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ARS Home » Plains Area » Stillwater, Oklahoma » Wheat, Peanut, and Other Field Crops Research » Research » Research Project #429755

Research Project: Management of Aphids Attacking Cereals

Location: Wheat, Peanut, and Other Field Crops Research

2018 Annual Report


Objectives
The long-term objective of this project is to improve integrated pest management (IPM) practices for cereal aphids in wheat, barley, and sorghum in the United States. To achieve this objective enhancing the role of aphid host plant resistance and natural enemies for IPM programs and providing fundamental knowledge of cereal aphid biology and ecology is required. Over the next 5 years we will focus on the following objectives: Objective 1: Determine the distribution and diversity of resistance-breaking biotypes of cereal aphids in the Great Plains states, identify new sources of resistance for wheat and sorghum, and transfer into suitable genetic backgrounds, to facilitate development of new aphid resistant cereal varieties. Subobjective 1A: Characterize the biotypic structure of Russian wheat aphid (RWA) populations in wheat and non-cultivated grasses to address biotypic diversity to provide knowledge needed to develop and deploy durable RWA resistance in wheat and barley. Subobjective 1B: Identify, characterize, and introgress greenbug resistance sources/genes into wheat germplasm. Objective 2: Determine the distribution and severity of sugarcane aphid in sorghum in the Southwest United States, identify resistant germplasm in sorghum, and evaluate population dynamics to assess the potential for development of resistance-breaking biotypes in this aphid species. Subobjective 2A: Identify sorghum germplasm with resistance to sugarcane aphid and determine the mechanisms of resistance. Subobjective 2B: Determine if biotypes exist in sugarcane aphid populations that can overcome sugarcane aphid resistance in sorghum. Objective 3: Develop and refine methods for field, landscape, and area-wide scale approaches for detecting and monitoring invasive aphid infestations, and optimizing invasive aphid biological control methods in wheat and sorghum. Subobjective 3A: Develop and refine methods for aphid infestation detection and monitoring in wheat and sorghum based on spatial pattern analysis of multispectral remotely sensed imagery. Subobjective 3B: Assess resource availability and diversity for the aphid parasite Lysephlebus testaceipes across a range of landscape/agroecosystem diversity levels. Objective 4: Apply knowledge obtained from aphid genome and transcriptome sequencing to develop plant mediated or other delivery methods for RNAi silencing of critical genes for aphid survival in a broad range of aphids affecting cereals.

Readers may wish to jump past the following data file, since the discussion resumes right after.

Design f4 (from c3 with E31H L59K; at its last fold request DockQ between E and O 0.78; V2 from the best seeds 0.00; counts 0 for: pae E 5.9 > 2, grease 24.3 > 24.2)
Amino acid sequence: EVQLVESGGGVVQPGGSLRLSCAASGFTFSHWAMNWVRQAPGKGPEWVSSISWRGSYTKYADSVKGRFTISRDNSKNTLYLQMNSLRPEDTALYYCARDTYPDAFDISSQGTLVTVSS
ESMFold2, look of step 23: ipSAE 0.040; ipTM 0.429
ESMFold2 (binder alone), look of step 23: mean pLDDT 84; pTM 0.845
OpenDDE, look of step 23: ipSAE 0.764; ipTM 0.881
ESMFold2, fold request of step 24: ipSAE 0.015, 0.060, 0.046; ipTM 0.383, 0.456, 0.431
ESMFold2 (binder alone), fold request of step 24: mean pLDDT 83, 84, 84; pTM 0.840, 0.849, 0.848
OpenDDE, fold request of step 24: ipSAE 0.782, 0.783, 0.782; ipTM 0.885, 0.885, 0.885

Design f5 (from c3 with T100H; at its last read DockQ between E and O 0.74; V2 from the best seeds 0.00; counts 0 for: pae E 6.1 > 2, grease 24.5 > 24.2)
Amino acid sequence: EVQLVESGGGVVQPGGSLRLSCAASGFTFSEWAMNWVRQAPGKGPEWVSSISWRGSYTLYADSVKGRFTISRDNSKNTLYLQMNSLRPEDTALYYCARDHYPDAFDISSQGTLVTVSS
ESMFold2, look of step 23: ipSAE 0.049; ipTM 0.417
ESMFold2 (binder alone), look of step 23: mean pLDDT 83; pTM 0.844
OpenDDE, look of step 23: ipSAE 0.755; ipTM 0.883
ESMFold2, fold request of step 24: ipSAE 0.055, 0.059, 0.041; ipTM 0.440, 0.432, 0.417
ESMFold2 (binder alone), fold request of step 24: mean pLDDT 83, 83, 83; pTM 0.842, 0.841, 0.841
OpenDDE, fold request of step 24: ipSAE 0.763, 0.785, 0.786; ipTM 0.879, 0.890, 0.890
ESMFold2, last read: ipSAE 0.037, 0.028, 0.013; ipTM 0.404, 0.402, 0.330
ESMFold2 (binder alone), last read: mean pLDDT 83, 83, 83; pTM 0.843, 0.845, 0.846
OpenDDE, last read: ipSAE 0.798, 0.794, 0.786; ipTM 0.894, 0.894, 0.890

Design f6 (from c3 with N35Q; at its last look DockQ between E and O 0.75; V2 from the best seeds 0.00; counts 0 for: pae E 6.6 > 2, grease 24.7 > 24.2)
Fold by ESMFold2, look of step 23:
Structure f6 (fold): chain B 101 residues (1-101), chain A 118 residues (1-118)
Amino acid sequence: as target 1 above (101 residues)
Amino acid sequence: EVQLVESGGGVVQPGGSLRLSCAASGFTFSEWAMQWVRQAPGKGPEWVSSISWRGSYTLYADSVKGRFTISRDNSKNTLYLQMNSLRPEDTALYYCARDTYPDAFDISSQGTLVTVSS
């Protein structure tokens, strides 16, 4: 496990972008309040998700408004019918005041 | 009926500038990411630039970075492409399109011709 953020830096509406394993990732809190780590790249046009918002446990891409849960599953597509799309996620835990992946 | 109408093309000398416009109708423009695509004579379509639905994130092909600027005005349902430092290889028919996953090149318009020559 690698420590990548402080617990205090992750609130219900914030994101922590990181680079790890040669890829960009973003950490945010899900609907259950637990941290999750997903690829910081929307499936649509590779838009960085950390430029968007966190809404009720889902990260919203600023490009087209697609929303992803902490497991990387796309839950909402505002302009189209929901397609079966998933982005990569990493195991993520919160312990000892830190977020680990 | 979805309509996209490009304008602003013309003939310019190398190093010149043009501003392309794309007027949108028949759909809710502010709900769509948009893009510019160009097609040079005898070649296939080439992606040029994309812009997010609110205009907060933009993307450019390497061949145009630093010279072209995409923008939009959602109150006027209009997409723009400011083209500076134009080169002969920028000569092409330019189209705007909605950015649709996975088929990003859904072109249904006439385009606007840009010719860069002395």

Approach
Field and laboratory experiments will be conducted to : (1) characterize the biotypic structure of Russian wheat aphid (RWA) populations in wheat and non-cultivated grasses to address biotypic diversity to provide knowledge needed to develop and deploy durable RWA resistance in wheat and barley; (2) identify, characterize, and introgress greenbug resistance sources/genes into wheat germplasm; (3) identify sorghum germplasm with resistance to sugarcane aphid and determine the mechanisms of resistance; (4) determine if biotypes exist in sugarcane aphid populations that can overcome sugarcane aphid resistance in sorghum; (5) develop and refine methods for aphid infestation detection and monitoring in wheat and sorghum based on spatial pattern analysis of multispectral remotely sensed imagery; (6) assess resource availability and diversity for the aphid parasite Lysephlebus testaceipes across a range of landscape/agroecosystem diversity levels; and (7) apply knowledge obtained from aphid genome and transcriptome sequencing to develop plant mediated or other delivery methods for RNAi silencing of critical genes for aphid survival in a broad range of aphids affecting cereals.


Progress Report